Feds Seize $3.36B in Historic Crypto Bust Found Inside Georgia Home Hidden in Popcorn Tin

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It is the Department of Justice’s second-largest financial seizure to date.

Federal authorities have seized $3.36 billion in a historic cryptocurrency bust in connection with the Silk Road Dark Web Fraud, the U.S. Attorneys Office of the Southern District of New York announced this week.

The Department of Justice announced Monday it seized about $3.36 billion in stolen bitcoin during a previously unannounced 2021 raid on the Georgia residence of James Zhong.

Zhong pleaded guilty Friday to one count of wire fraud, which carries a maximum sentence of 20 years in prison, the U.S Attorneys Office announced in a press release.

Zhong had unlawfully obtained 50,676 Bitcoin, then valued at over $3.36 billion, from the Silk Road dark web internet marketplace, authorities say.

Silk Road launched in 2011, but the FBI shut it down in 2013 and its founder, Ross William Ulbricht, is now serving a life sentence in prison since 2015 on an unrelated case, CNBC reported.

Authorities said they discovered the Bitcoin in Zhong’s Gainesville, Georgia, home during a search of his house in Nov. 9, 2021.

The Bitcoin was found in a circuit board hidden inside a popcorn tin, U.S. Attorney Damian Williams said in a press release.

“James Zhong committed wire fraud over a decade ago when he stole approximately 50,000 Bitcoin from Silk Road.  For almost ten years, the whereabouts of this massive chunk of missing Bitcoin had ballooned into an over $3.3 billion mystery,” Williams said. “Thanks to state-of-the-art cryptocurrency tracing and good old-fashioned police work, law enforcement located and recovered this impressive cache of crime proceeds.  This case shows that we won’t stop following the money, no matter how expertly hidden, even to a circuit board in the bottom of a popcorn tin.”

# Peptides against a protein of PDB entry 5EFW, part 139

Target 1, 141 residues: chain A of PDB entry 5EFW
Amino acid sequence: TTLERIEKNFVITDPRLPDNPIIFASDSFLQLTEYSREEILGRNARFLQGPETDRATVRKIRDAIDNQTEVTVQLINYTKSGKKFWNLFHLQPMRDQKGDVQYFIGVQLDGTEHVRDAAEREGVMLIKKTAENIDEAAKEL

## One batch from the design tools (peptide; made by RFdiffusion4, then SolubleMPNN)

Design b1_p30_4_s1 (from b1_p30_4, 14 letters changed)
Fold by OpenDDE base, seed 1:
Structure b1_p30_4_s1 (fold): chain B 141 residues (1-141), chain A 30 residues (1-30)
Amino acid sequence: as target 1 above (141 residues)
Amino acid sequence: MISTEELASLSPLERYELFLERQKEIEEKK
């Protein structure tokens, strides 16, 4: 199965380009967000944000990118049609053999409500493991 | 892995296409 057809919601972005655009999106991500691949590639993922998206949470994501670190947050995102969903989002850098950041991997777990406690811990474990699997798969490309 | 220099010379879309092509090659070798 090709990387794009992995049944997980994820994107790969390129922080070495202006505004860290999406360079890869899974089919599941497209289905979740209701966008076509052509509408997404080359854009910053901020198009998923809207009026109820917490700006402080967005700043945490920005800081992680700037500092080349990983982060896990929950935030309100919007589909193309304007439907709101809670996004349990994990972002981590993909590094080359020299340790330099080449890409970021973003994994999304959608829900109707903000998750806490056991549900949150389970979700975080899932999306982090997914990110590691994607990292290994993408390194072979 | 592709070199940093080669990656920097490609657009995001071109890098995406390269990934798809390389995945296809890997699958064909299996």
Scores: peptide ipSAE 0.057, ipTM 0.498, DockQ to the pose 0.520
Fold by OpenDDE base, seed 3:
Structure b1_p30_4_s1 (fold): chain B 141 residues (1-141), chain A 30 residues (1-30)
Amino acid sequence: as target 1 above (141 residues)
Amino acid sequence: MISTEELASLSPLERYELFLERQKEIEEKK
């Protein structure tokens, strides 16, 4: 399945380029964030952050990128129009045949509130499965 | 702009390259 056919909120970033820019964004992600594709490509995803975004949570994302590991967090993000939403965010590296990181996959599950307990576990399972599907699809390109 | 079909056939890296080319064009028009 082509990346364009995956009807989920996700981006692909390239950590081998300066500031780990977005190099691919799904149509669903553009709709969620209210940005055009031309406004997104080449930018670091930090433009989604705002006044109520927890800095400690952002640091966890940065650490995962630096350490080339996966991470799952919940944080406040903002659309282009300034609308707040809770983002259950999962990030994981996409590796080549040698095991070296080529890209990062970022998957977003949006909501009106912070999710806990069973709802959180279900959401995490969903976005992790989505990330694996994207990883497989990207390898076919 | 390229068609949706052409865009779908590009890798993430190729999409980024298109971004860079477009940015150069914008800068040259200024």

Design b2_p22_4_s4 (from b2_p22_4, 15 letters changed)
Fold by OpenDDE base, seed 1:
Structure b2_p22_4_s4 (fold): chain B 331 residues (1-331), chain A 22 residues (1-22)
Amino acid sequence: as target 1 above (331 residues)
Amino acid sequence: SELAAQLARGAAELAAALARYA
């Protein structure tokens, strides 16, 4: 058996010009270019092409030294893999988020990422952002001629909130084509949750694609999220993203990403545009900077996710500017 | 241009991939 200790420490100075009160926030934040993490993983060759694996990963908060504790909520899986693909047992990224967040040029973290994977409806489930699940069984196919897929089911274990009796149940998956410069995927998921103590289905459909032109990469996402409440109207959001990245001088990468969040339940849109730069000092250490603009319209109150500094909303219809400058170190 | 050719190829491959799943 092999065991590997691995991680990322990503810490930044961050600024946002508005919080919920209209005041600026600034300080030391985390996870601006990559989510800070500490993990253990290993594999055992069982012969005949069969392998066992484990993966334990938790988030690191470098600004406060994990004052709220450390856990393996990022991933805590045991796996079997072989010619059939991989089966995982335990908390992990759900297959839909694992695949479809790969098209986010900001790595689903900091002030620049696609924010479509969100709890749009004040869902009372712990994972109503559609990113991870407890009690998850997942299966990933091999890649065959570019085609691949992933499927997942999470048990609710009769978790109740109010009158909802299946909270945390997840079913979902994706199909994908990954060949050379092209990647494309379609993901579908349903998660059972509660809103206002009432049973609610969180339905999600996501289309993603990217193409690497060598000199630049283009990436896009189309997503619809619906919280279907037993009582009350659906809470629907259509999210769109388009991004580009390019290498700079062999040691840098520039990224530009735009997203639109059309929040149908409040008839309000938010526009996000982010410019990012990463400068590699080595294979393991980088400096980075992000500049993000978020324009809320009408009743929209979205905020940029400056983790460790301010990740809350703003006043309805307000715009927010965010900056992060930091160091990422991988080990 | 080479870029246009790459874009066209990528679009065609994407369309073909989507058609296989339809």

Authorities say Zhong was able to steal the funds from Silk Road by exploiting a flaw in the website's payment system, BBC reported.

In September 2012, he set up several accounts on Silk Road and deposited a small amount of Bitcoin into his digital wallets and then found a way to withdraw far larger amounts rapidly so as not to raise suspicion, BBC reported.

It is the Department of Justice’s second-largest financial seizure to date, following its seizure of $3.6 billion in allegedly stolen cryptocurrency linked to the 2016 hack of the crypto exchange Bitfinex, which the DOJ announced in February, CNBC reported.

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